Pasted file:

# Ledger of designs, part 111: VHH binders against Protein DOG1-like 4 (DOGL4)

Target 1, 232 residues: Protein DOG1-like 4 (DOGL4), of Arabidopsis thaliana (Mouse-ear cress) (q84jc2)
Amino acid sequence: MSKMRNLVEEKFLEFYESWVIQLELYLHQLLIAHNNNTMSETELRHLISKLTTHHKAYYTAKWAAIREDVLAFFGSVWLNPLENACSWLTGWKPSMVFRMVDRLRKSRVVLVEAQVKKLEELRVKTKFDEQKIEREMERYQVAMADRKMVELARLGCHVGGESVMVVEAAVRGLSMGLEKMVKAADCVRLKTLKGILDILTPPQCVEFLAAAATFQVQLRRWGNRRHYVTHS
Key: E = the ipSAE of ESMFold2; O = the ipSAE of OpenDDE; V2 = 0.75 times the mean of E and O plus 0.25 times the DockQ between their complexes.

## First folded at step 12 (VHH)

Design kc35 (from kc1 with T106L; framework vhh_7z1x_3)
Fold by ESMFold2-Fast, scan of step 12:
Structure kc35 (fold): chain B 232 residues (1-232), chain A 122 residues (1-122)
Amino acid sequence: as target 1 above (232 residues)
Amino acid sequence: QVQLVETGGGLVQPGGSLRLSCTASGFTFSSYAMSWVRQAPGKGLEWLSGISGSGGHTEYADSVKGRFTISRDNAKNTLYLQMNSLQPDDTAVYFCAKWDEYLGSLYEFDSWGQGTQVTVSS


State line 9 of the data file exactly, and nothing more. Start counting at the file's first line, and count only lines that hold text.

Amino acid sequence: as target 1 above (232 residues)